Recently, I was privileged to photograph Arthur and Michael’s classy, intimate wedding at the Montpelier Mansion in Laurel, MD. The event would consist of a small ceremony followed by an upscale dinner with only a handful of close friends and family in attendance. It’s an honor when anyone hires you for a wedding, but particularly one so exclusive. I think I got some great shots and had a lot of fun in the process!
When I arrived, I spent some time grabbing detail shots sans guests. I like this part of a wedding shoot because it gives me time to learn the location and get settled. Sometimes while shooting people, things are moving so fast that I find myself shooting more for content than composition and perfect focus/exposure. These detail shots allow me to take the time to give clients some artful “bookends” to their portraits.
Arthur created these festive, fall decorations himself – talent!
Arthur warmly greeted guests as they began to arrive. Everyone was dressed to the nine’s and strode to the sound of bagpipes echoing across the historic grounds.
Arthur and Michael were gracious hosts from the very start. Light was already diminishing so I was rating my Tri-X at 1600
The outdoor ceremony began around 6:30pm, during sunset, to Vivaldi which was played on a single violin.
It’s common for venues to set up the ceremony with the sunset in the background which creates an annoying backlit situation but allows photographers to eek out every last bit of light before darkness falls. In this evening’s case, however, there was a three story building between the wedding party and the sunset. So I realised that I’d be losing light prior to my original expectation. I swapped out my Tri-X early and loaded my M6 TTL with Delta 3200 then pegged the dial for 6400.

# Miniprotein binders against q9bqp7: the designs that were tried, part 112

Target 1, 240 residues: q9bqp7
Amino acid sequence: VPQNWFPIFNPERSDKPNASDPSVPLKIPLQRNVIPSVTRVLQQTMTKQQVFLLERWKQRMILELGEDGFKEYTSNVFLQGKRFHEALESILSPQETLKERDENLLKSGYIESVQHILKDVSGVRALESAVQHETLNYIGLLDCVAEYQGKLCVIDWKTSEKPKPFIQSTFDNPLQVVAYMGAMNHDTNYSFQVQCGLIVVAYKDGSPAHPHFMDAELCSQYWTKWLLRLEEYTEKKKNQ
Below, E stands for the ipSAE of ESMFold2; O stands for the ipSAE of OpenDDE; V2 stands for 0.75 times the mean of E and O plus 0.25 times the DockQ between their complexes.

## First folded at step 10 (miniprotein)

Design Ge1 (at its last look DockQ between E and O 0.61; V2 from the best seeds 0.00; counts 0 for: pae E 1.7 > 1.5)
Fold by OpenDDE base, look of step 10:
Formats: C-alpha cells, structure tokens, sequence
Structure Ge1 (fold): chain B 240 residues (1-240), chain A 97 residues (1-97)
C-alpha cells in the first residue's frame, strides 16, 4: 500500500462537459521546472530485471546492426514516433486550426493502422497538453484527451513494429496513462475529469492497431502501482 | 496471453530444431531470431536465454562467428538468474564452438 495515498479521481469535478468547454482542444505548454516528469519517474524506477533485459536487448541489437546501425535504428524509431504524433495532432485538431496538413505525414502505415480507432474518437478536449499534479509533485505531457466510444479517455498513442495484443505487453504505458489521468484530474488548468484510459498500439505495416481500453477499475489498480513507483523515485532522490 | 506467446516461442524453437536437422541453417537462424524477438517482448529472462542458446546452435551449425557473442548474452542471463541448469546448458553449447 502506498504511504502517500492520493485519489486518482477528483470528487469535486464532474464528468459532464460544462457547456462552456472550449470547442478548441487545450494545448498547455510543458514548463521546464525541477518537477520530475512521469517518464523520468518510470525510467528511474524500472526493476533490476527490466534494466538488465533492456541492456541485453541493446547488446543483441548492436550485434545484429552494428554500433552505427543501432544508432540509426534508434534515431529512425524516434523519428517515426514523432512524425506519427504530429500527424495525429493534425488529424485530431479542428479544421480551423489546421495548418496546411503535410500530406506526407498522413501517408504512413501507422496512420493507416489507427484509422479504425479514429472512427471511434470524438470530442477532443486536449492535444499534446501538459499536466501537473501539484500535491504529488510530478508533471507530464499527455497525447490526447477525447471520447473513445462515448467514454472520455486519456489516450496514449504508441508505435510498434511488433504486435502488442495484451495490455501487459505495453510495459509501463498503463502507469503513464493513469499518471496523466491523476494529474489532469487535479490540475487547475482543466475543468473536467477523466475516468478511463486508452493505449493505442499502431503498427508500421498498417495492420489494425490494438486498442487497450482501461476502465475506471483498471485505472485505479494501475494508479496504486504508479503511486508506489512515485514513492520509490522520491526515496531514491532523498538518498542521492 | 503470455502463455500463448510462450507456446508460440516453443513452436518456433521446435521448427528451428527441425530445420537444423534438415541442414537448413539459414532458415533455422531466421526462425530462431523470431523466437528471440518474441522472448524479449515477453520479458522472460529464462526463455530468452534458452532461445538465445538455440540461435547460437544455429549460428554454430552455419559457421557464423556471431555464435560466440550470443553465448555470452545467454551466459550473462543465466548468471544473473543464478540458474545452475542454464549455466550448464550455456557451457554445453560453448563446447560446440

My reflex is to use my 50/1.5 Summarit in low light but I’m glad that I went with my 50/2 Summitar for the ceremony. It killed any temptation to reduce my DoF, potentially missing an important moment, and forced me to really wait for the light to be cast well on my subjects before tripping the shutter. The Summitar produces a hint of swirlios that I think worked nicely with the contrasty images.
With the quiet little M6 TTL, I had no reservation about getting up close for this really personal ring shot.
For dinner, I collapsed the Summitar and tucked the Leica away in my Domke bag. The Nikon F2sb would carry the remainder of the shoot. Interior lighting was somewhat flat so I prefer an SLR with split screen for this. I also think that the M6’s meter may be a little ambitious in flat light.
Between the din of conversation and the live jazz quartet playing in the next room over, I didn’t think guests would be concerned about size/noise of my larger camera. Honestly though, the F2’s titanium shutter is well insulated by it’s big, rugged body and is reasonably quiet, save for the mirror slap. Nobody seemed to mind me at all!
Dinners are difficult to shoot as people can look awkward while eating/drinking. Fortunately, the guests were very social and also very photogenic, so I had no problem rendering warm moments during their lively conversation.
Many thanks to Arthur and Michael and of course, a sincere congratulations as well!
Thanks for reading!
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